Quaid: He was great in westerns. Yeah, like I said, that’s the career I think he should have had. He was an incredible horseman.
C&I: Do you have a favorite Ronald Reagan movie performance?
Quaid: Kings Row. The one where he loses his legs. Yeah, that’s probably my favorite movie of his. But my favorite performance of his was President of the United States. That’s where he showed his great acting skills, dealing with the Soviets the way he did. A lot of that was, he made them think we had Star Wars right around the corner. That went a long way towards bringing them to the table and ending the Cold War. Or at least the Cold War as it was then. He even said that himself, that he was playing the role of the President of the United States. And everything that went with it.
C&I: Of course, becoming President of the United States was a great career move.
Quaid: Yeah. No kidding.
C&I: Does that inspire you at all?
Quaid: [Laughs.] No, not one little bit. Not one little bit. You lose half of your audience as soon as you get elected.
C&I: Now this isn’t your first rodeo in terms of playing Presidents. You got some excellent reviews for your portrayal of Bill Clinton in the 2010 film The Special Relationship, about Clinton’s association with British prime minister Tony Blair. Was that more difficult or easier than playing Reagan?
Quaid: I think that was easier. For one thing, I knew Clinton and spent some time with him, actually. So that was a little bit easier. Clinton is much more approachable in that he really gives you a lot. I think Reagan was a lot more complicated than people think. He had his public persona, but then he had a very, very private persona as well. I wonder if he was aware of that. But he was a great communicator, an incredible communicator.
C&I: Let’s go back to westerns for a minute. Back in 1998, you directed a contemporary western for TNT, Everything That Rises, in which you played a rancher coping with a family tragedy. It was fairly well-received, but you’ve never directed again. Was that an unpleasant experience for you?
Quaid: Actually, I had a really good time doing that. But it’s very all-encompassing to get out and direct. You have to basically give away 18 months of your life to direct a film, from beginning to end, and everything that goes with it. You have to make every decision there is. I like producing, which is kind of the same thing, without having to be out there all day. I like going from thing to thing.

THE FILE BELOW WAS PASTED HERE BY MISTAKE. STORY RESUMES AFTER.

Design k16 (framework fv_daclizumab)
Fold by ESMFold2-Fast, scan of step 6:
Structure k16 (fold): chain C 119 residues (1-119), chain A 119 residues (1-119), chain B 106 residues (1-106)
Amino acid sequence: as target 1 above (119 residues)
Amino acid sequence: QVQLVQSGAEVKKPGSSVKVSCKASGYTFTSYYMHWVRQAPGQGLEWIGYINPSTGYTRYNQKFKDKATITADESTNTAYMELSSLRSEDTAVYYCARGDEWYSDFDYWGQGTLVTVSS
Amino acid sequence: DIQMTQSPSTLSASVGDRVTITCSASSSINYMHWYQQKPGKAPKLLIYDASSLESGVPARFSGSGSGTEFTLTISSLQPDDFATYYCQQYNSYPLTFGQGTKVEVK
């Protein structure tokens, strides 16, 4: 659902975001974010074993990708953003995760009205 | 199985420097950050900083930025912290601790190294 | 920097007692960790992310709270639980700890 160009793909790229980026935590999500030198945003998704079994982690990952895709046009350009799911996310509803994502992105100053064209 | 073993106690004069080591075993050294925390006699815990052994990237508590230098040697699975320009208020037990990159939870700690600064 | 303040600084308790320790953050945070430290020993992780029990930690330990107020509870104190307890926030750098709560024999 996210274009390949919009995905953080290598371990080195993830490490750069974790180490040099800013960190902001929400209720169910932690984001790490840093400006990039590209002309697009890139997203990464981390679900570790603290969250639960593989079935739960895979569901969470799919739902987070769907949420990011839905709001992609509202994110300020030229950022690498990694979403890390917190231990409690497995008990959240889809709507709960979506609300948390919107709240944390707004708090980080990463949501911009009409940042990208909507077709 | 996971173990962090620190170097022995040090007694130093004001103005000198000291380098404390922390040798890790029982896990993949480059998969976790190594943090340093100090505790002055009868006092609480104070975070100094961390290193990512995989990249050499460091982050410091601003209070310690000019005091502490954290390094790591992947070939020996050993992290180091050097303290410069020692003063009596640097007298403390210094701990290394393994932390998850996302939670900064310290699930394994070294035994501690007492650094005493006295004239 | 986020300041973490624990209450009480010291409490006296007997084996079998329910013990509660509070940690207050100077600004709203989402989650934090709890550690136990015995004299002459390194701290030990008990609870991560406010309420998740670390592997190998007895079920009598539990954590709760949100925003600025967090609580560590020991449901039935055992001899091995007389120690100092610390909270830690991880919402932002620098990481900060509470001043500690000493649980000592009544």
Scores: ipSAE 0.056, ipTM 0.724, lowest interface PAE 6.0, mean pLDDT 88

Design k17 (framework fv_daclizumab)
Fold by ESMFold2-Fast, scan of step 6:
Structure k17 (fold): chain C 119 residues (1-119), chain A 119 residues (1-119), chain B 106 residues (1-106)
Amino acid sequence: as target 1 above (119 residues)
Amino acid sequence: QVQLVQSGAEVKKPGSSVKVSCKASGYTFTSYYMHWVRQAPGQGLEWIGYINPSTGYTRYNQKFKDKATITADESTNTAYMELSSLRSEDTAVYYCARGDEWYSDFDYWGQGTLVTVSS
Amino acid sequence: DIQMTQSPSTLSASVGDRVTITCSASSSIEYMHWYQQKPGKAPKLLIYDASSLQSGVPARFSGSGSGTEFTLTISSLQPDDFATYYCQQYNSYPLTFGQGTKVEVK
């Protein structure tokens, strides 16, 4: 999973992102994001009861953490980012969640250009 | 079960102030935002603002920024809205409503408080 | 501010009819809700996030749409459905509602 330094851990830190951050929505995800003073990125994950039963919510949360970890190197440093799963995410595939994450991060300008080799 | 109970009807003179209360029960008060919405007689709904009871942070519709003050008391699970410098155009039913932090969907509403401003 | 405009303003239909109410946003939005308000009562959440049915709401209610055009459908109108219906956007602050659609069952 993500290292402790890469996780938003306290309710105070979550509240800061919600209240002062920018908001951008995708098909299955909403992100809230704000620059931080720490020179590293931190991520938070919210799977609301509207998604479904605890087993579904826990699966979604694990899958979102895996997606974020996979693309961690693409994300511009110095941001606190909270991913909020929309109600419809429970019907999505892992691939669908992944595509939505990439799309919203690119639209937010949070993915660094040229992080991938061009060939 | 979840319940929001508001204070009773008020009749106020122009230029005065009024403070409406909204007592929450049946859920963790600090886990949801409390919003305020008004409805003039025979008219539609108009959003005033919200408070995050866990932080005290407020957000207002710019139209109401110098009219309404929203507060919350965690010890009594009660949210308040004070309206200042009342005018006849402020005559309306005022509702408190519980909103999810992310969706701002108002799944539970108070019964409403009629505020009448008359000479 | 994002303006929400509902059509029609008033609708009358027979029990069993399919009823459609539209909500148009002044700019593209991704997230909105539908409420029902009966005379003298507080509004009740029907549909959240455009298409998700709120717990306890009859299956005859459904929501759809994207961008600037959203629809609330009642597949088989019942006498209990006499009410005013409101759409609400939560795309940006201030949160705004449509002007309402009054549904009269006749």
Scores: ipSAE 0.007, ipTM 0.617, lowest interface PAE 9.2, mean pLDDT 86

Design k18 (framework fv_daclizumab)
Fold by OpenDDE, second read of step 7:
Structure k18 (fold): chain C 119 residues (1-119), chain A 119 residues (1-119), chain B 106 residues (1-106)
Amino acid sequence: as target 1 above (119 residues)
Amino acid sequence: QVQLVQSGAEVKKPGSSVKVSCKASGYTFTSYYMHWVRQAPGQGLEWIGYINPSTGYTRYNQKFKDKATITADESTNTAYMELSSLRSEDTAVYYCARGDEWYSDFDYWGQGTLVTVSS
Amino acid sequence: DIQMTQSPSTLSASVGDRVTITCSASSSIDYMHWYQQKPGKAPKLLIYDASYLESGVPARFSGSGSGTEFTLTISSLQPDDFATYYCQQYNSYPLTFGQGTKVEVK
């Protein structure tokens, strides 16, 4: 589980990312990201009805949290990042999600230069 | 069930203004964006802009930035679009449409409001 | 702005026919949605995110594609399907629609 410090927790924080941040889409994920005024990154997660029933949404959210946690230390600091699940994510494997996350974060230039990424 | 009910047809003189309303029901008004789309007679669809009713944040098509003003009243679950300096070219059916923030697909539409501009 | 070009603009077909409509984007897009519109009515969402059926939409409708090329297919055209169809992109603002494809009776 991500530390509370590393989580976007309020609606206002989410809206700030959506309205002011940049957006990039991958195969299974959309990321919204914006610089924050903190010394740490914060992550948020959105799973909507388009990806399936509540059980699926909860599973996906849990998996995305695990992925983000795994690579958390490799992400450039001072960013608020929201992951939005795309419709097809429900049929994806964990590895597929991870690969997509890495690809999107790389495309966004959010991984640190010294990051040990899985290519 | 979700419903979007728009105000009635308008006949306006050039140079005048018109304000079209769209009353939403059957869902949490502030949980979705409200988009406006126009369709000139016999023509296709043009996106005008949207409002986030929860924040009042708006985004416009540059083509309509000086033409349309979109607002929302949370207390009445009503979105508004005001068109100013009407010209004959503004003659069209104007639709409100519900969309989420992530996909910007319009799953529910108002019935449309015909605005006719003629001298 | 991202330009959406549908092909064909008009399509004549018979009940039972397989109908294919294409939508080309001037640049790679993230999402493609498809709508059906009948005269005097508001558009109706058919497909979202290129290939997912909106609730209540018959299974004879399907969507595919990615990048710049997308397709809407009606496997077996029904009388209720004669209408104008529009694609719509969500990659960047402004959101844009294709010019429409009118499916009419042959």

C&I: You also played a real-life contemporary cowboy, Sheriff Ralph Lamb, in Vegas, the 2012-2013 TV series based on Lamb’s encounters with the Mafia in 1960s Las Vegas. It’s a shame it lasted for only one season.
Quaid: You'd think they could have gotten at least one more out of it. I don’t think they gave it a chance. I really loved Sheriff Lamb—the role was a good fit on me. I got to know him. He was the very last of those Western sheriffs, the ones who’d tell you that when you come into town, you check your guns. That’s how it was in with Lamb: If you were with a mob, you had to go in personally into his office and let him know you were there. And if you didn’t, he’d go down to catch you at a table at a casino. He'd grab you by the tie, and pull you across the room.
C&I: You’ve looked pretty comfortable on horseback whenever a role has called for it. Do you still get to ride much in real life?
Quaid: I haven't. The only time I rode was about three months ago. In fact, we were just talking about it other day, because this is horse country here in Nashville. We'll go outside, and it's a great place to ride, in fact. Lots of different types of horses here, too. I guess I’ve owned horses for 30 years of my life. But I’m currently without. I used to have one right at my house there in LA, by Will Rogers [State Historic] Park. You always feel better getting off a horse than you did getting on it, that’s for sure. And I just love their beings, and their personalities, and their little quirks. It’s quite an invested relationship with a horse. It’s kind of like having a dog, but they are such a big challenge. They’re bigger babies than dogs.
C&I: But then again, a dog would never let you put a saddle on him and ride him, right?
Quaid: No. But a dog’s a predator. A horse is prey, and that’s the way they act. Everything looks bigger to them. I remember riding my horse into Will Rogers [State Historic] Park, and somebody’d have a sleeping bag over there. He’d want to run home because of the sleeping bag. You’ve got to feel their fear, and catch it before they lose their mind. Feel the hair coming up on their back. That's what I love about when you have a horse: Rather than just riding a horse, you really have to get to know them and know what’s coming before they do. At least, that’s the idea.
C&I: You’ve always been active in music, especially after you played Jerry Lee Lewis in Great Balls of Fire. And you’ve toured extensively with your band The Sharks. But you only recently recorded your first solo album—a gospel album?
Quaid: Yeah. I just finished my part of it yesterday. It's going into mixing, and it’ll be out in October. It’s just me and some guys who’d been in Johnny Cash's band. Half songs that I wrote, and half songs that I grew up in the Baptist church with.
C&I: You’ve dodged some curveballs and survived some hard knocks in your life, ranging from health issues and substance abuse problems to that terrible incident in 2007 when your twin infants were inadvertently given a life-threatening overdose of heparin. But your twins survived, and you’re still here. Do you ever feel like you’ve been blessed?
Quaid: I’ve felt like I’ve been very lucky. Like, that’ll be the name of my autobiography: My Lucky Life. Because you know, for one thing, I am still here. And nobody gets out of life unscathed. That’s for sure. I even appreciate the bad experiences I’ve had. Because I’ve learned a lot.
Search “Quaid” at cowboysindians.com to see more stills from the film and past interviews with the actor. Search “Reagan” to find C&I’s history pieces on the legacy and lifestyle of the 40th President.